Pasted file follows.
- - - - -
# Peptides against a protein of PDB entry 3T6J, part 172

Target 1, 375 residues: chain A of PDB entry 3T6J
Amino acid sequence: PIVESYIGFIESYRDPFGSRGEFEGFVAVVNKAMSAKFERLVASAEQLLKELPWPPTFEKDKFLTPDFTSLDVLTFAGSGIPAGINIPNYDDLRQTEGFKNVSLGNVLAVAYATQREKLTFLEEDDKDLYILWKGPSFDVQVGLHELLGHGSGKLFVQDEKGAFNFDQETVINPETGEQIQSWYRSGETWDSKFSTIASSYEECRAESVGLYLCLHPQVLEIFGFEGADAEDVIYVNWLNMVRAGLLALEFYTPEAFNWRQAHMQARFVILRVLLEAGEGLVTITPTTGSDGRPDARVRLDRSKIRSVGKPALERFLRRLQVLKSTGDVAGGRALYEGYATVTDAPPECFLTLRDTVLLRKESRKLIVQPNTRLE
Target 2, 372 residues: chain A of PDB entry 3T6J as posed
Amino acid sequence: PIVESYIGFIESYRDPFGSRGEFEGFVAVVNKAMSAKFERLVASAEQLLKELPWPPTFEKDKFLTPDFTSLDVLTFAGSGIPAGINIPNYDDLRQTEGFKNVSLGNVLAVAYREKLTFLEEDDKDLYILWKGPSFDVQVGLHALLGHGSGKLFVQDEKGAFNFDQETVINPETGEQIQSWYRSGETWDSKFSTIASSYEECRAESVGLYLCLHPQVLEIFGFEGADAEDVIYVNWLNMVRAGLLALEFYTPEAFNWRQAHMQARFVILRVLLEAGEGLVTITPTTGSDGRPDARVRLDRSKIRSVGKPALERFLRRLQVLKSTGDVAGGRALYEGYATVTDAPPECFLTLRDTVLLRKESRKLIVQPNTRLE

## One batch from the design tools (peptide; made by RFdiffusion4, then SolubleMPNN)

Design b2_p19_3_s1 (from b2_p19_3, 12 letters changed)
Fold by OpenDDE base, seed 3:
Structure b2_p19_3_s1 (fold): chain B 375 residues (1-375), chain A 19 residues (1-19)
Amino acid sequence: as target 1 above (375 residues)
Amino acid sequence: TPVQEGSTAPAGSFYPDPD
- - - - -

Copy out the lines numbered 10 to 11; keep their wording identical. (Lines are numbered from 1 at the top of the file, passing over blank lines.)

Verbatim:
Amino acid sequence: as target 1 above (375 residues)
Amino acid sequence: TPVQEGSTAPAGSFYPDPD